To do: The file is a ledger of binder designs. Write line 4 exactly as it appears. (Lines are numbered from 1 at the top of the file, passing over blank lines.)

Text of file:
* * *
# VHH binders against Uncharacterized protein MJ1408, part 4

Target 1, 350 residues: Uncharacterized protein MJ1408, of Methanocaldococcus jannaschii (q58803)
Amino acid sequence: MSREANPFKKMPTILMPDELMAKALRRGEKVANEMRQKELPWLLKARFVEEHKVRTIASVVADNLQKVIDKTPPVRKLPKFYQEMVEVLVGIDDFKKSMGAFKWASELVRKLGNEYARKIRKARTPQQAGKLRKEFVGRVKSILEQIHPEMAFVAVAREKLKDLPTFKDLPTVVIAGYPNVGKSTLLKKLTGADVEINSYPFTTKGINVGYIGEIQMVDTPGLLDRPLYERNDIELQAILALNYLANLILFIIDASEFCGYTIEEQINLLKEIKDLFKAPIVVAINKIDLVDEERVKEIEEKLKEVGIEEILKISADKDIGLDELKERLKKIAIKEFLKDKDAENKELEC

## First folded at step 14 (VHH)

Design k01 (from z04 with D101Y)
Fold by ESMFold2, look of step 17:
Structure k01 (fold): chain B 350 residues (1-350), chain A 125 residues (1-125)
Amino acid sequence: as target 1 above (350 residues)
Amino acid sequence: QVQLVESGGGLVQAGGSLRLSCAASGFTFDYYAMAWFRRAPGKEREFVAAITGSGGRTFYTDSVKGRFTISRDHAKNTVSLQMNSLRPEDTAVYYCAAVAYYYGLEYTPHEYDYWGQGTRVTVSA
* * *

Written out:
## First folded at step 14 (VHH)